I was accompanied by an 80 year old woman who asked if she could sit next to me. She had a good sized beer in her hand and spent the next 20 minutes talking to me (I think she was filling me in on all of the family). She talked so much that I don't even think she noticed that I couldn't speak german and didn't understand a word she said. She was fully capable of carrying on a conversation with herself and laughing to whole time. I just laughed along.
 
Hochzeitsl ader
This Bavarian tradition has an official inviter clad in fancy clothes decorated with ri
bbons and flowers going door to door extending a personal rhyming invitation to the invited guests. Guests accept by pinning one of the ribbons to the Hochzeitsl ader hat and by offering a drink or two at each stop. Should the invited guests be numerous and the Hochzeitsl ader be of the nature to accept the offered drinks he may need a day or two to complete his duties!

During the evening, the bride is "stolen" by either the best man or her friends, who take her to a neighboring bar. When the groom notices (which we hope they do rather quickly!) he has to go find her, and when he does, the groom must pay the bill for the drinks they consumed at the bar. Sometimes, he must also perform "tasks" like naming the ten reasons that he loves her, or kneeling in front of her, etc...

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Travel

Germany, Linderhof Palace

by Kimp 5. June 2011 00:18
 
 
King Ludwig I had a hunting cottage here.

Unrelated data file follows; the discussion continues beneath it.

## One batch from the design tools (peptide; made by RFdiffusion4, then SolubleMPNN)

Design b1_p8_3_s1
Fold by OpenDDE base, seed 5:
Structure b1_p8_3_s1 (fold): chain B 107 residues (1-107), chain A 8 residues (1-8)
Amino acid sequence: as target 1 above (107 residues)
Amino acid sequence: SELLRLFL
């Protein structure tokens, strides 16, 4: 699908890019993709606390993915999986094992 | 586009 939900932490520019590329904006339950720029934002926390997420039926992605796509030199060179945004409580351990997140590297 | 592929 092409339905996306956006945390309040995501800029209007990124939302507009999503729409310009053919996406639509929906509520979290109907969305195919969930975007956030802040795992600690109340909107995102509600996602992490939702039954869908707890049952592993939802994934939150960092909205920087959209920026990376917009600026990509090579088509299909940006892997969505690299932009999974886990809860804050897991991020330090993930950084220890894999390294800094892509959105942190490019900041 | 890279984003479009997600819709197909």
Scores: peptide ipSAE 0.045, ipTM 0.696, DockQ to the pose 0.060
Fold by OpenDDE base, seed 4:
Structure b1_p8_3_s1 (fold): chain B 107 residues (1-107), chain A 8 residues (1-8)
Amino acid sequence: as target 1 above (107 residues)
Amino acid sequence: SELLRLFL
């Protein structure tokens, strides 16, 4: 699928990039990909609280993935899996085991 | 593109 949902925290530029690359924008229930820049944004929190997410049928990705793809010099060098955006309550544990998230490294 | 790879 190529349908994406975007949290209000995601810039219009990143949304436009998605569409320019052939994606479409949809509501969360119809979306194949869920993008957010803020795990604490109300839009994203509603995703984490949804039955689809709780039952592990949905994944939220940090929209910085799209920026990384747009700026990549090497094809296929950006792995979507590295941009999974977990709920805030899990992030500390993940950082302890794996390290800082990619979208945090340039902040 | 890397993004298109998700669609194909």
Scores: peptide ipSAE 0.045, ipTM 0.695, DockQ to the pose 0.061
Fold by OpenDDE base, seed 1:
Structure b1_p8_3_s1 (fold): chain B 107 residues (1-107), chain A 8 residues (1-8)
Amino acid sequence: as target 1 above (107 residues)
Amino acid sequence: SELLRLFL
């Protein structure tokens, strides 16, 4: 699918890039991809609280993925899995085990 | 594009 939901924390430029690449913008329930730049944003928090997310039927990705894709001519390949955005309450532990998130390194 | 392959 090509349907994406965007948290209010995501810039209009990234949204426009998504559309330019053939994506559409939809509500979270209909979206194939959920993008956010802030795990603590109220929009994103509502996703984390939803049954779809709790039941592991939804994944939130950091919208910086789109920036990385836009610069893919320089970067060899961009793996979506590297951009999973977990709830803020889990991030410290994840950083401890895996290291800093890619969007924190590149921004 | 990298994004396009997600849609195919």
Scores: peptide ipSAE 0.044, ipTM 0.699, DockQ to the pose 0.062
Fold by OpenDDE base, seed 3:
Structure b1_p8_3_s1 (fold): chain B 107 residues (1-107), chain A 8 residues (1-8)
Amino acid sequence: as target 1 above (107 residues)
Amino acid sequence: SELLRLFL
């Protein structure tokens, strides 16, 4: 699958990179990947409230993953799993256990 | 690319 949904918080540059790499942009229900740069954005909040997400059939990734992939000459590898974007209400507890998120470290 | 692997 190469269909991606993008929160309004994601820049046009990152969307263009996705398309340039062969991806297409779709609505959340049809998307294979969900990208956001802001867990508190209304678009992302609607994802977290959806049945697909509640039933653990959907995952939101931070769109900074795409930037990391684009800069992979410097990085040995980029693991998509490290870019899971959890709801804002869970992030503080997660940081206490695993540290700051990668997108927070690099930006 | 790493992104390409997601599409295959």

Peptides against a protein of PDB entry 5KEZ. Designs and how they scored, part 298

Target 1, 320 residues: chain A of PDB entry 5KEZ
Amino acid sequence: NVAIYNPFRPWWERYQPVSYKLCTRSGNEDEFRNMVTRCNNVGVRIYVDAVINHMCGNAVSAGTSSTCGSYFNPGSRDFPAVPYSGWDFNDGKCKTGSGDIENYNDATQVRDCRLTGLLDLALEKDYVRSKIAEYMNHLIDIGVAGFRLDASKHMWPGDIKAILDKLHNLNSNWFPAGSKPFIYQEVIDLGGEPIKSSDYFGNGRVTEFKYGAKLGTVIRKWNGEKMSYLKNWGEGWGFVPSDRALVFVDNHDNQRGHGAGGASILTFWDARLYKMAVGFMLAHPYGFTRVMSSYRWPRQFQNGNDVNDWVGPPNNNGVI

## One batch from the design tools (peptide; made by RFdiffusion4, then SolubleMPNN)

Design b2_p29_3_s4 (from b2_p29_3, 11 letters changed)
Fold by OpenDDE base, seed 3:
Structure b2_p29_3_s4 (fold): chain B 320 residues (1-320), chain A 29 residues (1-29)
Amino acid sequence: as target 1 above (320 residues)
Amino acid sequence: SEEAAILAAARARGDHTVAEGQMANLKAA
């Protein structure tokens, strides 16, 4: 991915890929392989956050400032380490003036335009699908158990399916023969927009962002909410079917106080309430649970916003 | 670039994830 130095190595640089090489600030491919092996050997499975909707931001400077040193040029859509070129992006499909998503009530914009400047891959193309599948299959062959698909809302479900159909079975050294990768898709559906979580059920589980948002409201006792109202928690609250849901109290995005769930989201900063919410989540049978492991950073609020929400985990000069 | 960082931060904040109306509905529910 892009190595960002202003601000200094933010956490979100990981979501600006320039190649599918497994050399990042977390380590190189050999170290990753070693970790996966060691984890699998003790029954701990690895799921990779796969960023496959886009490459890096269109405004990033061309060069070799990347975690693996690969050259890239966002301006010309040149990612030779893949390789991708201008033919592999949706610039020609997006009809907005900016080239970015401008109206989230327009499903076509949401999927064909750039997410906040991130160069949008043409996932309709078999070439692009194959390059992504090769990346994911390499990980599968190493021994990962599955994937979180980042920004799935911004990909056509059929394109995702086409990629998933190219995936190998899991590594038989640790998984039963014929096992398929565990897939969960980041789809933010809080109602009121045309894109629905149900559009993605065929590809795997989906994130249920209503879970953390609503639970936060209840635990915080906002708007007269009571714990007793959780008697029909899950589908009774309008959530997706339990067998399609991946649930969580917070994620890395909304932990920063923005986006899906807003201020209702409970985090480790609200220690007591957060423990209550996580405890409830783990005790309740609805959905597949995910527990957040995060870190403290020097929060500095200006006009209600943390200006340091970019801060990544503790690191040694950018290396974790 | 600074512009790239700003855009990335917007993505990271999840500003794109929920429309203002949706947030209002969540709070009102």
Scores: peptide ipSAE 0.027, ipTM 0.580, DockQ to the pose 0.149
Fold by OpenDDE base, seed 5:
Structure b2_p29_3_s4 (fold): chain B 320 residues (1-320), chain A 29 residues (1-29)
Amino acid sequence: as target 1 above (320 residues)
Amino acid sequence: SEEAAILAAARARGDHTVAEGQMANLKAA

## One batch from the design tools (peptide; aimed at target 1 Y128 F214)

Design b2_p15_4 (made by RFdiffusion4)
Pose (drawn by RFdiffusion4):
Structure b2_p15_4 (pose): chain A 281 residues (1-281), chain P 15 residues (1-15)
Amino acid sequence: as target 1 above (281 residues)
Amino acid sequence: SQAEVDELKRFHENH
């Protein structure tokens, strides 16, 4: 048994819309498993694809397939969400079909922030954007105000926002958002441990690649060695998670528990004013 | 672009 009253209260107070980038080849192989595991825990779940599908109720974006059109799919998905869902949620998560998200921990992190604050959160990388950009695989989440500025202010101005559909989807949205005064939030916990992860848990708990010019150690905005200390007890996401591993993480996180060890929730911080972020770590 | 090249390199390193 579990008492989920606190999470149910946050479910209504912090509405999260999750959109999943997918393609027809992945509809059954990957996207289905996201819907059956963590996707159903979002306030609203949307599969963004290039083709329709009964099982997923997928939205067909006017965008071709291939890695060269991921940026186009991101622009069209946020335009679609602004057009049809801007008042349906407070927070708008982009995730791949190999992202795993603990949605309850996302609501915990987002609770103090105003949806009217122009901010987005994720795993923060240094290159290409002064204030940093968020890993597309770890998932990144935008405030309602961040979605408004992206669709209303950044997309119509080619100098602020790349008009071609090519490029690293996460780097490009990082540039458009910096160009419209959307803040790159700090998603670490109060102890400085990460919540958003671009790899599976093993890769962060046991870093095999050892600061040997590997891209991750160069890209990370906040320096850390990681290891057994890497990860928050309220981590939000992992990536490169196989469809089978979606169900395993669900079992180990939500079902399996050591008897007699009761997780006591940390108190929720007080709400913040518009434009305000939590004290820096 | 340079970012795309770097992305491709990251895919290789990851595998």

Kind Ludwig II turned it into a Palace.

Kind Ludwig II was one of the first figure head kings, and as such, he had a lot of free time on his hands.
He decided that was best spent flaunting his wealth.
 
 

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Travel

Germany, Ettal

by Kimp 4. June 2011 04:58

Photo Blog

Monastery in Bavaria, built in the 1300's.

In the 1600's they started making and selling beer to raise money.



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Travel

Edelweiss lodge and resort in Garmish Germany

by Kimp 4. June 2011 00:11

Photo Blog

This is a resort for Military and DOD civilians.

The amount paid is based on their military pay grade, so it is affordable for all of our hard working soldiers.

It is staffed mostly by US college students trying to get into the resort business. They get transportation to and from, pay comparable to their position, plus free room and board and use of the facilities. But, they can only work here for 13 months maximum.

For me, it is much much cheaper to stay in a local hotel (which is what I did). When I was here, there was a conference for spouses of deployed military people and the kids were having a blast.

Web Site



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Travel

Germany, Oberammergau

by Kimp 3. June 2011 01:59
 
 
A small Christian Bavarian Town known for the creation of the passion play.
 

A plaque was widely spread when a quarantined person snuck past the guards to spend some time with his family. When it looked like the plague was just about over, the people of the town vowed to put on a play about the life and death of Jesus every 10 years to show thanks and to keep the plague from comming back.

The passion play is presented in this town every 10 years (every year that ends in zero) to keep the plaque away.
 
 

 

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Travel